Teachers Service Commission has merged two of its key divisions in a move meant to speed up the processing of pension records for thousands of teachers who retire annually.
The move is meant to knock out bureaucracies that have been blamed for delays in the processing of pension details for teachers before they are forwarded to the National Treasury’s Pensions Department for payment.
An average of 2,000 teachers in TSC’s payroll retire annually.
In a document released by TSC Chief Executive Officer Nancy Macharia, the human resource management division has been merged with the pensions department.
“This will create seamless and efficient service delivery from entry to exit of all teachers employed by the commission,” it says in what is a marked departure from the past system where teachers had to shuffle from one department to another while making pension claims.
Lack of harmony between the two departments and the national Treasury has been blamed for failure to synchronise data leading to inordinate delays sometimes running into years after formal retirement.
These delays have resulted in teachers dying before they could claim their benefits while others have resorted to courts to have their money paid.
With the restructuring which took effect two months ago, the merged departments have been renamed as units and will “align all human resource processes from entry to exit, serving as a one-stop-shop for all human resource-related matters.”
“All communication from teachers will be channelled through the county directors’ offices and all county human resource officers will work with sub-county directors to ensure submission of records to do with salary payments from entry to exit, conformation of appointment, performance appraisals, pension claims and gratuity,” says the circular.
Pension and gratuity payouts hit Sh20.44 billion in the last financial year as the Treasury raced to clear a court award to a group of retired teachers who retired in 1997.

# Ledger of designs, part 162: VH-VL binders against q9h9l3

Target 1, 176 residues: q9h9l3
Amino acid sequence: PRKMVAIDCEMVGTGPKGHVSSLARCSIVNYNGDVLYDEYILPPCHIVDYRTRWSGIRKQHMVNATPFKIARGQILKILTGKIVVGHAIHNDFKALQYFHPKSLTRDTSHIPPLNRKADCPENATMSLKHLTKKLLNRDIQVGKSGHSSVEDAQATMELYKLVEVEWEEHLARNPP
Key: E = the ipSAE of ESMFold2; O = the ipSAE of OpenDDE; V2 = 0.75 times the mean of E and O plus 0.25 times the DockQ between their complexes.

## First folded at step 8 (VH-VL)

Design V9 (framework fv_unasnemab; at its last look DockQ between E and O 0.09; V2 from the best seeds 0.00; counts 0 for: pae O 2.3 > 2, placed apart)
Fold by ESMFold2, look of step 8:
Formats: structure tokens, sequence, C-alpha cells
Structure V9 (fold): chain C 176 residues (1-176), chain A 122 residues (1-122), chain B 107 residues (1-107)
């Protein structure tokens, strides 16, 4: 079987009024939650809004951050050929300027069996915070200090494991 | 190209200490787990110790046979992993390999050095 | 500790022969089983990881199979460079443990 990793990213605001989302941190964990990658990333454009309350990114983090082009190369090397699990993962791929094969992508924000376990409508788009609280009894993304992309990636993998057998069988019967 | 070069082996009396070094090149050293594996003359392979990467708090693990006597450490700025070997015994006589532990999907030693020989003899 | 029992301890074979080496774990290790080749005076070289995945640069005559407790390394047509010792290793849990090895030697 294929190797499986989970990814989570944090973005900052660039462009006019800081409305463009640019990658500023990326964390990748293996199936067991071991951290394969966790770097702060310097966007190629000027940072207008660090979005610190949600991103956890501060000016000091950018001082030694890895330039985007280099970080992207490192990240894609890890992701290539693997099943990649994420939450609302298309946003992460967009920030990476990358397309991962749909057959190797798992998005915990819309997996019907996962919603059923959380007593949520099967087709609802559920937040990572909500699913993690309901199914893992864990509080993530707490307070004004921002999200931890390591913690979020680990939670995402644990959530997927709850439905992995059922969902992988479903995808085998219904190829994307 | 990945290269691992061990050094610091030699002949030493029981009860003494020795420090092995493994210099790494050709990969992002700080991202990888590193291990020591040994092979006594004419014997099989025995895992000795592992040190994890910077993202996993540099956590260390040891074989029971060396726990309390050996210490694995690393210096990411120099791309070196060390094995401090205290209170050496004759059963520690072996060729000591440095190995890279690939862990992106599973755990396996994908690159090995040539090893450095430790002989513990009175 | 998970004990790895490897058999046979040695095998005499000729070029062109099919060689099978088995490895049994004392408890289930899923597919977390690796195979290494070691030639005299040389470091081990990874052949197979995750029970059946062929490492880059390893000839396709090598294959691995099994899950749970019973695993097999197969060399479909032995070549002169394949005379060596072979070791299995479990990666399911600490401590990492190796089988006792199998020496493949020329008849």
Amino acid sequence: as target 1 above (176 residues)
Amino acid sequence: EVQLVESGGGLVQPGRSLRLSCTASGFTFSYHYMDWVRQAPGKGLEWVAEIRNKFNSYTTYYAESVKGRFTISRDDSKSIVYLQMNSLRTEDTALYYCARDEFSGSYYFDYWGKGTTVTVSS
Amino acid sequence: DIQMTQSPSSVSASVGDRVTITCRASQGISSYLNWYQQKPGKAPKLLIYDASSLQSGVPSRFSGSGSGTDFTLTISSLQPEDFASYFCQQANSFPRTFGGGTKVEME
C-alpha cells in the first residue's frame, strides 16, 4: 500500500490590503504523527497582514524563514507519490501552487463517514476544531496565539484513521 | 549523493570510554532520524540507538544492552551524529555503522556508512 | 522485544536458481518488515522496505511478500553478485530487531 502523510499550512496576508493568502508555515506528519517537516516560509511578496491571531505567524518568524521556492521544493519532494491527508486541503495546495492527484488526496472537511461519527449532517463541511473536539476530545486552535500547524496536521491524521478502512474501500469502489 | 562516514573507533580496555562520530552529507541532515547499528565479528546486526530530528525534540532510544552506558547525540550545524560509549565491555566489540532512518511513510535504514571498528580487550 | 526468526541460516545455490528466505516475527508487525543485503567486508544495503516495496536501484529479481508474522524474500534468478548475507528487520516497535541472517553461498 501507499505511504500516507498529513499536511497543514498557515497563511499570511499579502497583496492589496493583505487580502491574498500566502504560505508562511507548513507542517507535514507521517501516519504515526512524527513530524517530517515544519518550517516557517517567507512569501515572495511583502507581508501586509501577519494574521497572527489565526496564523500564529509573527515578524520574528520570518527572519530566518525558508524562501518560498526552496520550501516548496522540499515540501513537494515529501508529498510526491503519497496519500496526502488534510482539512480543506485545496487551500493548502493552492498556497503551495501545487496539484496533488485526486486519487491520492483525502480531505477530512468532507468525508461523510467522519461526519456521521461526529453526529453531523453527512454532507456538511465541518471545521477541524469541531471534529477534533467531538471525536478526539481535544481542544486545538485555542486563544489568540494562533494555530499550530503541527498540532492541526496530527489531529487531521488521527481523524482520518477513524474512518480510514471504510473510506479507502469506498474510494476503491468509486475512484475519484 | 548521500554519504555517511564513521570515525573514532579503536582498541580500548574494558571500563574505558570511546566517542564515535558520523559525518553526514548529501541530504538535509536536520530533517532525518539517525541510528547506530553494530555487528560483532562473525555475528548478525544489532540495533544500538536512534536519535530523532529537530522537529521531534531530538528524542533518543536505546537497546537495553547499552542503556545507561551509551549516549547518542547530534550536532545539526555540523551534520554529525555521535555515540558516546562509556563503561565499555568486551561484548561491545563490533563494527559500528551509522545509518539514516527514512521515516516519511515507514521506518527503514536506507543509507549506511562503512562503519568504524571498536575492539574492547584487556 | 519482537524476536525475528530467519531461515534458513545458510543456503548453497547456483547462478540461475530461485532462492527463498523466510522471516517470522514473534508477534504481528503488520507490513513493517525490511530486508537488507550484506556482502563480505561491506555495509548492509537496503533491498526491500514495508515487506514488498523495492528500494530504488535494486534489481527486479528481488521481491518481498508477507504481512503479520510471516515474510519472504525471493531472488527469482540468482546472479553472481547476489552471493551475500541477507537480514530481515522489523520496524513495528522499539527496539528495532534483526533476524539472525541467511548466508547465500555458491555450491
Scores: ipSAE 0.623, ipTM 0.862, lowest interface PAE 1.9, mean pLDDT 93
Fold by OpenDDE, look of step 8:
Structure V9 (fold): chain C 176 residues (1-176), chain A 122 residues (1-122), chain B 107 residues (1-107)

Figures from the Controller of Budget reveal that the value of benefits paid out to civil servants rose by 33.33 per cent in July-September 2020 from Sh15.36 billion for a similar period the previous year.
The rise was attributed to a court ruling that led to the revision of pension claims for teachers who retired between 1997 and 2003.
The High Court in 2019 upheld a ruling in which the TSC was ordered to process pensions for more than 50,000 teachers who retired between July 1, 1997 and June 30, 2003 based on salaries awarded in the 1997 agreement.
The TSC had unsuccessfully sought to overturn an October 23, 2008 decision by Justice David Maraga, claiming that the retired teachers had inflated the amount payable, contrary to the court’s direction of 2008. TSC argued that the amount should have been Sh16.7 billion and not Sh43.2 billion but lost in its application to have the ruling set aside and the matter heard by a three-judge bench.
The government at the beginning of this year rolled out a new pension scheme for all public servants, including teachers and that which requires employees to contribute 7.5 per cent of their pay.
The scheme, known as the Public Service Superannuation Scheme (PSSS), will see a monthly collection of an excess of Sh3 billion.
The plan, which came into force on January 1, is mandatory for all teachers under TSC, workers under the Public Service Commission, National Police Service Commission, and any other public service employees under the age of 45.
At the same time TSC has asked its senior management officials in the regions to send details of all teachers who have achieved global, national and local recognition to be featured in the Teachers Image, a quarterly publication by the commission.
“The aspects may include exemplary performance in national examinations, sports, theatre, institutional management, innovation, community service or advocacy,” says a circular to all regional and county directors